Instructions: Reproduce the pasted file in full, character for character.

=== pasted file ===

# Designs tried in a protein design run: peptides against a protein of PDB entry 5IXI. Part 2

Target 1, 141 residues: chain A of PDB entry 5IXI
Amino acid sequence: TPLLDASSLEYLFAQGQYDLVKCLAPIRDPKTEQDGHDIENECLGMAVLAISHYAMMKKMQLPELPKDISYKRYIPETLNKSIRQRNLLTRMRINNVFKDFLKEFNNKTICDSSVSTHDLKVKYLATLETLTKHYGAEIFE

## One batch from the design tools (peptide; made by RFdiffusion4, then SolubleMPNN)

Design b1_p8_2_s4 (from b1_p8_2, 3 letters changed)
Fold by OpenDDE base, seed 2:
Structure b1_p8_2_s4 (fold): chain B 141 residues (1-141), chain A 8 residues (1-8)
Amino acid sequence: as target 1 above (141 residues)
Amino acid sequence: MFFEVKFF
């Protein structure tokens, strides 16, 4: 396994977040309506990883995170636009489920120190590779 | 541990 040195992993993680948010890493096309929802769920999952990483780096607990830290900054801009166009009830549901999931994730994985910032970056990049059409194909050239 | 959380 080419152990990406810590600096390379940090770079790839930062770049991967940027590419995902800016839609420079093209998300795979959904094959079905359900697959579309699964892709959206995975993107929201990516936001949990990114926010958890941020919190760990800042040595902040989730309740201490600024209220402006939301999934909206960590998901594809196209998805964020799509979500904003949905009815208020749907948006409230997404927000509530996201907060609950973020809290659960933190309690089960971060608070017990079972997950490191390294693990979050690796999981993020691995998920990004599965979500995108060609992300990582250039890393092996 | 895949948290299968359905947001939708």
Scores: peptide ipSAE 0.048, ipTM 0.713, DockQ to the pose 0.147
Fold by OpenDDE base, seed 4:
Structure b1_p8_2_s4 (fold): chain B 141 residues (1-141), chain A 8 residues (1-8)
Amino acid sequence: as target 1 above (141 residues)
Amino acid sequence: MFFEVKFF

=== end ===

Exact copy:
# Designs tried in a protein design run: peptides against a protein of PDB entry 5IXI. Part 2

Target 1, 141 residues: chain A of PDB entry 5IXI
Amino acid sequence: TPLLDASSLEYLFAQGQYDLVKCLAPIRDPKTEQDGHDIENECLGMAVLAISHYAMMKKMQLPELPKDISYKRYIPETLNKSIRQRNLLTRMRINNVFKDFLKEFNNKTICDSSVSTHDLKVKYLATLETLTKHYGAEIFE

## One batch from the design tools (peptide; made by RFdiffusion4, then SolubleMPNN)

Design b1_p8_2_s4 (from b1_p8_2, 3 letters changed)
Fold by OpenDDE base, seed 2:
Structure b1_p8_2_s4 (fold): chain B 141 residues (1-141), chain A 8 residues (1-8)
Amino acid sequence: as target 1 above (141 residues)
Amino acid sequence: MFFEVKFF
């Protein structure tokens, strides 16, 4: 396994977040309506990883995170636009489920120190590779 | 541990 040195992993993680948010890493096309929802769920999952990483780096607990830290900054801009166009009830549901999931994730994985910032970056990049059409194909050239 | 959380 080419152990990406810590600096390379940090770079790839930062770049991967940027590419995902800016839609420079093209998300795979959904094959079905359900697959579309699964892709959206995975993107929201990516936001949990990114926010958890941020919190760990800042040595902040989730309740201490600024209220402006939301999934909206960590998901594809196209998805964020799509979500904003949905009815208020749907948006409230997404927000509530996201907060609950973020809290659960933190309690089960971060608070017990079972997950490191390294693990979050690796999981993020691995998920990004599965979500995108060609992300990582250039890393092996 | 895949948290299968359905947001939708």
Scores: peptide ipSAE 0.048, ipTM 0.713, DockQ to the pose 0.147
Fold by OpenDDE base, seed 4:
Structure b1_p8_2_s4 (fold): chain B 141 residues (1-141), chain A 8 residues (1-8)
Amino acid sequence: as target 1 above (141 residues)
Amino acid sequence: MFFEVKFF